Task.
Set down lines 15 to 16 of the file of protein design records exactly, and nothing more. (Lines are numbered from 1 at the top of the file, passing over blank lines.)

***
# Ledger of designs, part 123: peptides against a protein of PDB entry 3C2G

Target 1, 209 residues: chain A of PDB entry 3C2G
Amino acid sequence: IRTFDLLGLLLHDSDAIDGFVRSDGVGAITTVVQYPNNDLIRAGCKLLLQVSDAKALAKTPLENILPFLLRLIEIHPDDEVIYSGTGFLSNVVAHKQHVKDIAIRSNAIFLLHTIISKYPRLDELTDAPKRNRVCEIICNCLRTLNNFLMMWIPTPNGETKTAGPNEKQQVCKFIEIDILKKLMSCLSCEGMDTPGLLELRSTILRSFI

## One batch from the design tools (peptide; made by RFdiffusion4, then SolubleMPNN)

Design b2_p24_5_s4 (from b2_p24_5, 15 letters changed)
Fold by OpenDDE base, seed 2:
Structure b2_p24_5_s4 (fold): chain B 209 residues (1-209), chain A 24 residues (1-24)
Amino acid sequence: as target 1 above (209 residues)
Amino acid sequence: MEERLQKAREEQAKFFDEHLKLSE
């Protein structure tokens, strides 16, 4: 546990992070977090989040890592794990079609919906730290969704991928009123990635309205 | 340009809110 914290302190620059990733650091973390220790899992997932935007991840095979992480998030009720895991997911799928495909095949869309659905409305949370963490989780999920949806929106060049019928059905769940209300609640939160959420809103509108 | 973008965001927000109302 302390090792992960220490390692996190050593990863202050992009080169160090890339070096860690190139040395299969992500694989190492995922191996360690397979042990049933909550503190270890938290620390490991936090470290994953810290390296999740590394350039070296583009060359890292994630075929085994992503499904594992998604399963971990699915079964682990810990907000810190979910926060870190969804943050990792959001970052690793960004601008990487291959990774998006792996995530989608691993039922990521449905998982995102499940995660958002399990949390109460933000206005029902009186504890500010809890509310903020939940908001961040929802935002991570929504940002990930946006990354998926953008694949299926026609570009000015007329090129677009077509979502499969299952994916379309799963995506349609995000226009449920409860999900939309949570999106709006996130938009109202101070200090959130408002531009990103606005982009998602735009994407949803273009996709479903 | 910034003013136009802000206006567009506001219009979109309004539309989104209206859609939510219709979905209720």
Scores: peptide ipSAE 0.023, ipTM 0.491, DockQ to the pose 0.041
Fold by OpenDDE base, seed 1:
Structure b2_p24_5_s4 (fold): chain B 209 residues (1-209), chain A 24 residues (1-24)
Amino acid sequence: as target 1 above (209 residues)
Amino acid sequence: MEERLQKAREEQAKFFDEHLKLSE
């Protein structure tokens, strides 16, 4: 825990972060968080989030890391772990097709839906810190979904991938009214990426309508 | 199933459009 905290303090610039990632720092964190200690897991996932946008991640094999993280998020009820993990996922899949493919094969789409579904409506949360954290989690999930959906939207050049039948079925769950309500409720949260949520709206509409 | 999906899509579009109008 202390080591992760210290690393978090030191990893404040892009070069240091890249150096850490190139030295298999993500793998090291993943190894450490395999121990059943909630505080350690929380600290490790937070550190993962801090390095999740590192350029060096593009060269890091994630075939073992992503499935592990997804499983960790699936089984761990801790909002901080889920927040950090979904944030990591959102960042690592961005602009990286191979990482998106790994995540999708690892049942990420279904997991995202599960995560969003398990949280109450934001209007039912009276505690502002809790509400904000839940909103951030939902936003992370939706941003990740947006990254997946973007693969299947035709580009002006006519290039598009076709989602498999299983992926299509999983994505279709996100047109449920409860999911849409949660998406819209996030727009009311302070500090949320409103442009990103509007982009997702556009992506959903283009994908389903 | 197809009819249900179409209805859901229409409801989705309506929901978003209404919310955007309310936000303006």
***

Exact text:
Amino acid sequence: MEERLQKAREEQAKFFDEHLKLSE
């Protein structure tokens, strides 16, 4: 825990972060968080989030890391772990097709839906810190979904991938009214990426309508 | 199933459009 905290303090610039990632720092964190200690897991996932946008991640094999993280998020009820993990996922899949493919094969789409579904409506949360954290989690999930959906939207050049039948079925769950309500409720949260949520709206509409 | 999906899509579009109008 202390080591992760210290690393978090030191990893404040892009070069240091890249150096850490190139030295298999993500793998090291993943190894450490395999121990059943909630505080350690929380600290490790937070550190993962801090390095999740590192350029060096593009060269890091994630075939073992992503499935592990997804499983960790699936089984761990801790909002901080889920927040950090979904944030990591959102960042690592961005602009990286191979990482998106790994995540999708690892049942990420279904997991995202599960995560969003398990949280109450934001209007039912009276505690502002809790509400904000839940909103951030939902936003992370939706941003990740947006990254997946973007693969299947035709580009002006006519290039598009076709989602498999299983992926299509999983994505279709996100047109449920409860999911849409949660998406819209996030727009009311302070500090949320409103442009990103509007982009997702556009992506959903283009994908389903 | 197809009819249900179409209805859901229409409801989705309506929901978003209404919310955007309310936000303006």